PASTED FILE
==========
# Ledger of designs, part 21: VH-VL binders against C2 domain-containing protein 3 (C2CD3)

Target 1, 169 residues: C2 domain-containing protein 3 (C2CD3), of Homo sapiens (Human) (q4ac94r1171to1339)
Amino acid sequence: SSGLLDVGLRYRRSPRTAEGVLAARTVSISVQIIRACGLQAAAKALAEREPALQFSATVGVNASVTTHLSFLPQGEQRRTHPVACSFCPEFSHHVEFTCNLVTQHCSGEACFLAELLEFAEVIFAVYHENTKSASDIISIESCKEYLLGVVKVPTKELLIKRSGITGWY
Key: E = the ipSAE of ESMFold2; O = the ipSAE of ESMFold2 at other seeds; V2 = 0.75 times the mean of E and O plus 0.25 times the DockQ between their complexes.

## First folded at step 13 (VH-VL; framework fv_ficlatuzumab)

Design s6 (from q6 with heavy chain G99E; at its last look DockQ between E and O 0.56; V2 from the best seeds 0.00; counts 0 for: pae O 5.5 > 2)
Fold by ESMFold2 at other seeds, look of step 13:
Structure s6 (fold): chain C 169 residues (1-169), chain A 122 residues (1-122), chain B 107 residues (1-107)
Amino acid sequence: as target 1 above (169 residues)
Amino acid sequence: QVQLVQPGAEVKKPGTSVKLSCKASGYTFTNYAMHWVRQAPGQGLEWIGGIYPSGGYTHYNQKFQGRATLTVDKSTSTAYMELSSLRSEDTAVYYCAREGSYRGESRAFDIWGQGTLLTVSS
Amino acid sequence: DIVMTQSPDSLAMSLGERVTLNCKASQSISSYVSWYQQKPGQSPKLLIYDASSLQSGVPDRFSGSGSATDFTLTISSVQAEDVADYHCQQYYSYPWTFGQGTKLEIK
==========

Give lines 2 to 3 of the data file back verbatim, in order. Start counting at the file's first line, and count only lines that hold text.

Target 1, 169 residues: C2 domain-containing protein 3 (C2CD3), of Homo sapiens (Human) (q4ac94r1171to1339)
Amino acid sequence: SSGLLDVGLRYRRSPRTAEGVLAARTVSISVQIIRACGLQAAAKALAEREPALQFSATVGVNASVTTHLSFLPQGEQRRTHPVACSFCPEFSHHVEFTCNLVTQHCSGEACFLAELLEFAEVIFAVYHENTKSASDIISIESCKEYLLGVVKVPTKELLIKRSGITGWY